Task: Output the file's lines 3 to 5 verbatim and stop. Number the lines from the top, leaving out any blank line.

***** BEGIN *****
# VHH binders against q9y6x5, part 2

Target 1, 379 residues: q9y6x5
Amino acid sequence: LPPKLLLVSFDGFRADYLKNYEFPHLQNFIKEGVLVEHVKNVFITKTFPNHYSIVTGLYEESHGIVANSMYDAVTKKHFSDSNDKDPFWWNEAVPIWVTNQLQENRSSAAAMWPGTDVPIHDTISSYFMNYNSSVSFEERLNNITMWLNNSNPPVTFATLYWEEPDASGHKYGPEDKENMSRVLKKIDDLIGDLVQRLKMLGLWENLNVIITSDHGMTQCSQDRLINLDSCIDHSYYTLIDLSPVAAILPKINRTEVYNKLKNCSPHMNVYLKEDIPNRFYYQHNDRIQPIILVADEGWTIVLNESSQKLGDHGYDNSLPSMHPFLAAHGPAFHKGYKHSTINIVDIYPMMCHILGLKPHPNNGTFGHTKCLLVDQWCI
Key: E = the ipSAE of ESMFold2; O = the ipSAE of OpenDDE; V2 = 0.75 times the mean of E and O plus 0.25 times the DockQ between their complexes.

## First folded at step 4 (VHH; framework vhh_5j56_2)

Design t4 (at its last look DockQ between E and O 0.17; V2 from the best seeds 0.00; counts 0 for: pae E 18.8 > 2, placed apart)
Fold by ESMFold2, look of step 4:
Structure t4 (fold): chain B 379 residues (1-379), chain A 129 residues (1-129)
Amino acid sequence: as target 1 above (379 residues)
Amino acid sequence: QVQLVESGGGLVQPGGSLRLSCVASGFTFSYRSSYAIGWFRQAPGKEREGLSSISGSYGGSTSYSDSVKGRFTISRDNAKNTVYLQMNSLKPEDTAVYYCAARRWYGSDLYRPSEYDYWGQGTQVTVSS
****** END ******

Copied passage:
Amino acid sequence: LPPKLLLVSFDGFRADYLKNYEFPHLQNFIKEGVLVEHVKNVFITKTFPNHYSIVTGLYEESHGIVANSMYDAVTKKHFSDSNDKDPFWWNEAVPIWVTNQLQENRSSAAAMWPGTDVPIHDTISSYFMNYNSSVSFEERLNNITMWLNNSNPPVTFATLYWEEPDASGHKYGPEDKENMSRVLKKIDDLIGDLVQRLKMLGLWENLNVIITSDHGMTQCSQDRLINLDSCIDHSYYTLIDLSPVAAILPKINRTEVYNKLKNCSPHMNVYLKEDIPNRFYYQHNDRIQPIILVADEGWTIVLNESSQKLGDHGYDNSLPSMHPFLAAHGPAFHKGYKHSTINIVDIYPMMCHILGLKPHPNNGTFGHTKCLLVDQWCI
Key: E = the ipSAE of ESMFold2; O = the ipSAE of OpenDDE; V2 = 0.75 times the mean of E and O plus 0.25 times the DockQ between their complexes.

## First folded at step 4 (VHH; framework vhh_5j56_2)